During World War II, after Brazil allowed the United States to place military bases on its territory, Germany and Italy retaliated and began attacking merchant ships from the South American nation.
Issuing a dare to the Brazilian military to enter the conflict, the German Reich proclaimed, “The Brazilians will go to war when the snake smokes.” In 1944, the Brazilian Expeditionary Force (BEF) arrived to Italy and fought with the U.S. Fifth Army, beginning a deep partnership between the two armies as part of the Italian Campaign.
More than 75 years later, the two armies strengthened their relationship at the conclusion of the weeklong U.S.-Brazil army-to-army staff talks hosted by U.S. Army South at Joint Base San Antonio-Fort Sam Houston, Texas, Oct. 18-23. The U.S. Army has engaged in annual bilateral staff talks with the Brazilian Army beginning in 1984. This meeting marks the 36th time the two armies have met for staff talks.
“The Brazilian Army is one of our most valuable and strategic partners, not just in the Western Hemisphere, but globally,” said Maj. Gen. Daniel Walrath, commanding general, U.S. Army South. “Our relationship goes back to World War II when the ‘Smoking Cobras’ fought alongside U.S. Army Soldiers on the battlefields of Europe and continues to endure today. These staff talks have set the conditions to continue to grow that relationship into the future.”
The Army Staff Talks Program seeks to promote bilateral efforts in order to develop professional partnerships and increase interaction between partner nation armies. The engagements enhance army-to-army contacts and mutual understanding, providing the partner nation armies with insights concerning specific U.S. Army programs, areas of mutual interest, and supporting partner nation armies in areas of modernization or reform.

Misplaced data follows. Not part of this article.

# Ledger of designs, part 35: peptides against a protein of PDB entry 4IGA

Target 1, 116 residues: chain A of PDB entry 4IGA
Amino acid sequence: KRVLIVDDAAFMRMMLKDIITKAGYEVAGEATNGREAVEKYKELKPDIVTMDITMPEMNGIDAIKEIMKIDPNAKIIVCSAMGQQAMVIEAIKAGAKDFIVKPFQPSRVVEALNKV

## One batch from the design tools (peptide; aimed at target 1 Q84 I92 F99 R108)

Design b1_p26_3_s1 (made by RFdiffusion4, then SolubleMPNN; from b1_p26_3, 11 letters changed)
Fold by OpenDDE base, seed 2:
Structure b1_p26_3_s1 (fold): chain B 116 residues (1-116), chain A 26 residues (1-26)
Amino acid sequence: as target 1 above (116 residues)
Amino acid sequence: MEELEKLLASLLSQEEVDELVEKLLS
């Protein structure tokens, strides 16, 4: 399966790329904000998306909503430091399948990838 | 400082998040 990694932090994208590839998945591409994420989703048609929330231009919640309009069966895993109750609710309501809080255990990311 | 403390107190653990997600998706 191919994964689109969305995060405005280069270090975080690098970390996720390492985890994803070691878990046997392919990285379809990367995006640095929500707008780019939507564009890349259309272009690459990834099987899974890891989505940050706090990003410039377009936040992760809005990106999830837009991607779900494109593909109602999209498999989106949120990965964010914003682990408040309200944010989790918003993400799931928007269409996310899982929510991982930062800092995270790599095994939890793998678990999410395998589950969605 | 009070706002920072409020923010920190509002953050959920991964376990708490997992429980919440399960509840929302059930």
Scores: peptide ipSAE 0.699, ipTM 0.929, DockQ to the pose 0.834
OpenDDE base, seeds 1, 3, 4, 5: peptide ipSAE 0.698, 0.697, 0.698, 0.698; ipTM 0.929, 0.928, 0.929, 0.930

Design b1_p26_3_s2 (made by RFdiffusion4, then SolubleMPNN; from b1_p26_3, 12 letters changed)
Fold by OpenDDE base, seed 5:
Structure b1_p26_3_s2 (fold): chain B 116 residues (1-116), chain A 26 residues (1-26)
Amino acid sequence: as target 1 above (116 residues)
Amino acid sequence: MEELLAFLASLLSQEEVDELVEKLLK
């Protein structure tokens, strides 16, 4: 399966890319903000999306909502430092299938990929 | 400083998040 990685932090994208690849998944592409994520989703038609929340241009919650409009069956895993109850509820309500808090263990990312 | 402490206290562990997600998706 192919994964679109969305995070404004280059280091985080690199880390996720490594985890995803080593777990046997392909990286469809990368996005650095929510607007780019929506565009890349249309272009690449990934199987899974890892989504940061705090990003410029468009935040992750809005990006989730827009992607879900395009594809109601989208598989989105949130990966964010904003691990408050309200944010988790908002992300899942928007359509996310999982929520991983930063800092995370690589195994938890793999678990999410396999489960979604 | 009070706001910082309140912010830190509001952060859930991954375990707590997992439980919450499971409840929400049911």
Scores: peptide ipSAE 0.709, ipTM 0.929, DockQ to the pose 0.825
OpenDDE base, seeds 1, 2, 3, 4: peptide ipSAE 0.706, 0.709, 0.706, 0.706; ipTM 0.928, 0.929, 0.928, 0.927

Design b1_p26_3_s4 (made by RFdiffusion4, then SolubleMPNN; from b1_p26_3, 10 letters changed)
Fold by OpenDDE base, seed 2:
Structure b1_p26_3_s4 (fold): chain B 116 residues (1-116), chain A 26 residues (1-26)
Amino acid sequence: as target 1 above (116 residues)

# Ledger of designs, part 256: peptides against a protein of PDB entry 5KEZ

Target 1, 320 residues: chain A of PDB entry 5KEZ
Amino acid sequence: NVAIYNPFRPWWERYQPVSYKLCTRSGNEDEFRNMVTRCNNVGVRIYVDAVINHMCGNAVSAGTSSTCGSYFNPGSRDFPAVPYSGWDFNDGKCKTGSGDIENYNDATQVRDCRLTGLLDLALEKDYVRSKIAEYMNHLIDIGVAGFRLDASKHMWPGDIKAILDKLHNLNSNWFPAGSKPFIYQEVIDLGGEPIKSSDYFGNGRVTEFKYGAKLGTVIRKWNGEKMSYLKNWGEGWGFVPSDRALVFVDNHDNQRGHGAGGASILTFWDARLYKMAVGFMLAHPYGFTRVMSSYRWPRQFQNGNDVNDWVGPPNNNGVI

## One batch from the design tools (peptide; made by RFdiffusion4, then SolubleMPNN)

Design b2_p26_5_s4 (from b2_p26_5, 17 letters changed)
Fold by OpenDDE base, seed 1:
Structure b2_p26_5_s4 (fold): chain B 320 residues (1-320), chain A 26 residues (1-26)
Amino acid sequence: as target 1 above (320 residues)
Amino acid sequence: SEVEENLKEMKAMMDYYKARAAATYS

One of the major agreements between the two armies included the rotation of Brazil Army forces to the Joint Readiness Training Center at Fort Polk, Louisiana, and for an element of U.S. Army forces to rotate to Brazil as part of a training exercise next year.
This will be the first time a South American Army will rotate through JRTC.
During the week, the Brazilian delegation traveled to Fort Hood, Texas, to view mechanized armor vehicles of the 1st Cavalry Division and were briefed by representatives of the U.S. Army Futures Command in Austin. The delegation also received an informational brief at U.S. Army North and Fifth Army, the higher echelon command for the BEF in World War II.
Gen-Bda (Maj. Gen.) Otávio Rodrigues Miranda Filho, Brazil Army G5 International Affairs expressed the staff talks provided an opportunity for the partnership to grow despite the current pandemic.
“The objectives of these meetings were fully achieved. Our armies will benefit from mutual interests, interoperability and combined readiness of our forces,” Miranda Filho said. “It is satisfying to see our brothers in the U.S. forces share common goals in the defense of our strong democracies, commitment to regional and global peace and stability.”
At the closing ceremony, both generals praised each other’s army for the professionalism and friendship displayed throughout the staff talks.
“After this week, I can say that we are more than partners; we are true friends and brothers in arms,” Miranda Filho said.
Walrath shared the same sentiment.
“The strength of our partnership is based on true friendship – which we extended this week,” he said. “The brotherhood and common values that we share will enable us to continue working together to protect our way of life in our Western Hemisphere neighborhood.”